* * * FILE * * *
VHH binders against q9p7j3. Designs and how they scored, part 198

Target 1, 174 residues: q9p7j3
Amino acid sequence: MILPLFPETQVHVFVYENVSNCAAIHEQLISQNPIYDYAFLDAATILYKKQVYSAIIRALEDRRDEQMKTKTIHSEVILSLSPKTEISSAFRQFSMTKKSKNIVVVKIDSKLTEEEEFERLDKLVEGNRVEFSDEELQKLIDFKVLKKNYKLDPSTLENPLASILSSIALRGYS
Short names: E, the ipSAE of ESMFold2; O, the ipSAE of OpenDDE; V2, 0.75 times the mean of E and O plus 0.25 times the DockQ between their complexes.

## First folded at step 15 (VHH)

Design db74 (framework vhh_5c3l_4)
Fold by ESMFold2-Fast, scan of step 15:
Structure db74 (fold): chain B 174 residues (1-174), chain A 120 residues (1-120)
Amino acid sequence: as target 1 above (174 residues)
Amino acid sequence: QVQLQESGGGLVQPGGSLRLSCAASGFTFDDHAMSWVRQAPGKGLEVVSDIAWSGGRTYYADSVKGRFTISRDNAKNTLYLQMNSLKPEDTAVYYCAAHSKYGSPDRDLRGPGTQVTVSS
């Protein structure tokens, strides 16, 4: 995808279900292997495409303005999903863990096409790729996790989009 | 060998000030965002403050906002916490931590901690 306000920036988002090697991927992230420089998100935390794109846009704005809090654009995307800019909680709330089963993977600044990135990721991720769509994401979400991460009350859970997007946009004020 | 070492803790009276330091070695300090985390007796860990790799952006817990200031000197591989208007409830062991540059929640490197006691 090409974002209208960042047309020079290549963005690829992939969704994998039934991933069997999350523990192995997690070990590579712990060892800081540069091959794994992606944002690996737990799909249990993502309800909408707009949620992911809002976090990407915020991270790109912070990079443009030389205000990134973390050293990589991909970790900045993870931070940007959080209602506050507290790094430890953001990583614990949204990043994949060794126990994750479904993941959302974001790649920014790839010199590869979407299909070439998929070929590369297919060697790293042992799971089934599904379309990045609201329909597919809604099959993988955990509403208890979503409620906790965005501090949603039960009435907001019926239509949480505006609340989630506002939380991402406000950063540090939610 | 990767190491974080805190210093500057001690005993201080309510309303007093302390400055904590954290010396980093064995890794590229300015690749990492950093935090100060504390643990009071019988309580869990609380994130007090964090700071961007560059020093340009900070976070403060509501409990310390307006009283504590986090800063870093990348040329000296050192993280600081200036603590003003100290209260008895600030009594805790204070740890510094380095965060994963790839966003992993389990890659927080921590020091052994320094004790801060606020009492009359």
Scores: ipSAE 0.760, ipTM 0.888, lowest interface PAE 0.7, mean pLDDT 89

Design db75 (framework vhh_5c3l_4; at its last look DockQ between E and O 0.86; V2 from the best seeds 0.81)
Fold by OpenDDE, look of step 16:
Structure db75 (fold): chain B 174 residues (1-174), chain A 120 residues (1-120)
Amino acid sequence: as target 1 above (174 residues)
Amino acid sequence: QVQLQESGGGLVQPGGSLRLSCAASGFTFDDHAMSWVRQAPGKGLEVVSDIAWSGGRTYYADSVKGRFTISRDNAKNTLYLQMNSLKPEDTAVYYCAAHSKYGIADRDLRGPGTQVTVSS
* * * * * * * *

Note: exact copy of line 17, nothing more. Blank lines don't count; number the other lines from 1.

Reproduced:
Amino acid sequence: QVQLQESGGGLVQPGGSLRLSCAASGFTFDDHAMSWVRQAPGKGLEVVSDIAWSGGRTYYADSVKGRFTISRDNAKNTLYLQMNSLKPEDTAVYYCAAHSKYGIADRDLRGPGTQVTVSS